“We review the district court's imposition of a special condition of supervised release for abuse of discretion, so long as the objection was preserved for appeal.”  United States v. Taylor, 338 F.3d 1280, 1283 (11th Cir.2003) (per curiam) (citation omitted).   We review a district court's interpretation of a statute de novo.  United States v. Prosperi, 201 F.3d 1335, 1342 (11th Cir.2000) (citation omitted).   A district court abuses its discretion if it applies the incorrect legal standard.  Koon v. United States, 518 U.S. 81, 100, 116 S.Ct. 2035, 135 L.Ed.2d 392 (1996), superseded by statute on other grounds as recognized in United States v. Mandhai, 375 F.3d 1243, 1249 (11th Cir.2004).

II.

The Adam Walsh Child Protection and Safety Act of 2006, Pub.L. No. 109-248, 120 Stat. 587 (the “Walsh Act”) was enacted on July 27, 2006.   Title I of the Act, SORNA, establishes a national sex offender registry law, the purpose of which is “to protect the public from sex offenders and offenders against children.”  42 U.S.C. § 16901.   SORNA defines a “sex offender” as an “individual who was convicted of a sex offense.”  42 U.S.C. § 16911(1).   A “sex offense,” in turn, is either:

(i) a criminal offense that has an element involving a sexual act or sexual contact with another;

(ii) a criminal offense that is a specified offense against a minor;

(iii) a Federal offense (including an offense prosecuted under section 1152 or 1153 of Title 18) under section 1591, or chapter 109A, 110 (other than section 2257, 2257A, or 2258), or 117, of Title 18;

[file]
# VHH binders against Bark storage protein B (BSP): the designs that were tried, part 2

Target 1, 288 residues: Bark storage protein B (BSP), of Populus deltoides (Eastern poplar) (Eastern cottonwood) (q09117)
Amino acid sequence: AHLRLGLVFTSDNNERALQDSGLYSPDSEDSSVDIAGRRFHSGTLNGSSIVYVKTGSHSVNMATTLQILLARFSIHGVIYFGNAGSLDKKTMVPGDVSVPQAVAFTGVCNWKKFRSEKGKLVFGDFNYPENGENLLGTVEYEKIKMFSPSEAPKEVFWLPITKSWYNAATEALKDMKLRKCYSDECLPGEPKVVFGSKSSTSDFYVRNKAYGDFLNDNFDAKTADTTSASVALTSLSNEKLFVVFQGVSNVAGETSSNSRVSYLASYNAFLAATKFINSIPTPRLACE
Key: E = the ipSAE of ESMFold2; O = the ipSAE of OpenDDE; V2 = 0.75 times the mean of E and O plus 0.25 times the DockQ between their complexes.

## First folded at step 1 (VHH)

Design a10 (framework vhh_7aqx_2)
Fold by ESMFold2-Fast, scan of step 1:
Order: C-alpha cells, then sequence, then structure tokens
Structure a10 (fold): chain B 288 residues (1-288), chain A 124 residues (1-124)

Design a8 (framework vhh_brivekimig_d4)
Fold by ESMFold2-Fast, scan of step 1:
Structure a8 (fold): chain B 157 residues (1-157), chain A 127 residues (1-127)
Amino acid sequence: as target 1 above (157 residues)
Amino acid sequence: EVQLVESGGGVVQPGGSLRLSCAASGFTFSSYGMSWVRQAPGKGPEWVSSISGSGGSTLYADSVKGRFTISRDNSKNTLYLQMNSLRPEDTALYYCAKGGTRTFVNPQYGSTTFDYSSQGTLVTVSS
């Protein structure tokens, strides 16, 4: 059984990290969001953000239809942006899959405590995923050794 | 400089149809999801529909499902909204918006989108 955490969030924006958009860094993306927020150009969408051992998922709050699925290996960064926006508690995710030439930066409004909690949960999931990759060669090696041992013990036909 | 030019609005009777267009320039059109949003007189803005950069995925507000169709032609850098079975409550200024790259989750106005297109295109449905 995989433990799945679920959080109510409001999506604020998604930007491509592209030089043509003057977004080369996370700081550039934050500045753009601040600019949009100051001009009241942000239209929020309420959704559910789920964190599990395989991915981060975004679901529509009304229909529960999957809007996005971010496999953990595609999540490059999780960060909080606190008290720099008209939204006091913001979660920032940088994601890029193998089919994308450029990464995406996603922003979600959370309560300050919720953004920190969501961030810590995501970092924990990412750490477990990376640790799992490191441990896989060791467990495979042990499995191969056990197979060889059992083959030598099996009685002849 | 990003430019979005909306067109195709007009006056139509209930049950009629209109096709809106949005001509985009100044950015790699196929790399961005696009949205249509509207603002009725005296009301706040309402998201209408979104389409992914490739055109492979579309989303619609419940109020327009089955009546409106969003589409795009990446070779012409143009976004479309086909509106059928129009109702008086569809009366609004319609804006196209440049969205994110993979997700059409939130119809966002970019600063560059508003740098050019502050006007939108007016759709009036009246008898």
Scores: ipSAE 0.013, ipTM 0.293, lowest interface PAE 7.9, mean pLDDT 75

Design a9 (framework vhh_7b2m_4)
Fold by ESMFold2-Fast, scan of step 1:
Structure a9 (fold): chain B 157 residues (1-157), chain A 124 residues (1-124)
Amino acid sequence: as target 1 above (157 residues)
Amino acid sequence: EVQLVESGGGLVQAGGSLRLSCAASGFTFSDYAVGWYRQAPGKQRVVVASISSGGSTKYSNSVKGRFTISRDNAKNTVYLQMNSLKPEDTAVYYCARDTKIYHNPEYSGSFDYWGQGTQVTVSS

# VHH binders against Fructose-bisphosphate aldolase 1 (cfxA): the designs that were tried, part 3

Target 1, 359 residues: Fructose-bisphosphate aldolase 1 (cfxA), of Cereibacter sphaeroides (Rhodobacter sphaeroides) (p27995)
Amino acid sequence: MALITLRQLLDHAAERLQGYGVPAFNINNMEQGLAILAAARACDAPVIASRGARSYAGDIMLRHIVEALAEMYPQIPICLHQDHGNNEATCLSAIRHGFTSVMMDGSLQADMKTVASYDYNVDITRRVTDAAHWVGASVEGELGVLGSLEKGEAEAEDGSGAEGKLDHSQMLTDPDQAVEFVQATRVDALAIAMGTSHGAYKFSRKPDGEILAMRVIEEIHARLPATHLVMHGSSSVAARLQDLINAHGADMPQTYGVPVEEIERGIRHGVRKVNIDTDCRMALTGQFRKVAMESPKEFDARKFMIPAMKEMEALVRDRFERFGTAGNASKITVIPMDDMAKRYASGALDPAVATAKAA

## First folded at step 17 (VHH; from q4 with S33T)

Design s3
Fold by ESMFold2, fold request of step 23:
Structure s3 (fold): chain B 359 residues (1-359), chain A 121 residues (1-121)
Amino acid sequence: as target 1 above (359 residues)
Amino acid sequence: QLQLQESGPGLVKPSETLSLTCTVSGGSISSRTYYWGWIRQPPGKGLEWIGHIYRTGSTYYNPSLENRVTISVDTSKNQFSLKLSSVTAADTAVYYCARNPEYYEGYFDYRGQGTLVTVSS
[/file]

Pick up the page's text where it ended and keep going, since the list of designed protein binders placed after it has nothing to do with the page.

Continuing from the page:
(iv) a military offense specified by the Secretary of Defense under section 115(a)(8)(C)(i) or Public Law 105-119 (10 U.S.C. 951 note);  or

(v) an attempt or conspiracy to commit an offense described in clauses (i) through (iv).

42 U.S.C. § 16911(5)(A).

The question before us is whether Dodge's conviction under 18 U.S.C. § 1470 for knowingly transferring obscene material to a person under the age of 16 years makes him a “sex offender” and thus subject to SORNA's registration requirements.   This is a case of first impression.   In my view, we should first determine whether a violation of 18 U.S.C. § 1470 is, in itself, a “sex offense” as defined by SORNA.   Then, we should decide whether Dodge's particular conviction for knowingly transferring obscene material to a minor was a “sex offense.”

The parties agree that if Dodge is required to register as a sex offender under SORNA, it can be only because he was convicted of a sex offense that is a “criminal offense that is a specified offense against a minor.”  42 U.S.C. § 16911(5)(A)(ii).   No other subpart of subsection (5)(A) encompasses a violation of 18 U.S.C. § 1470, the charge to which Dodge pleaded guilty.   Because I would conclude that Dodge's conviction is a “specified offense against a minor,” I believe that he committed a “sex offense” and is therefore a “sex offender” for SORNA purposes.

A.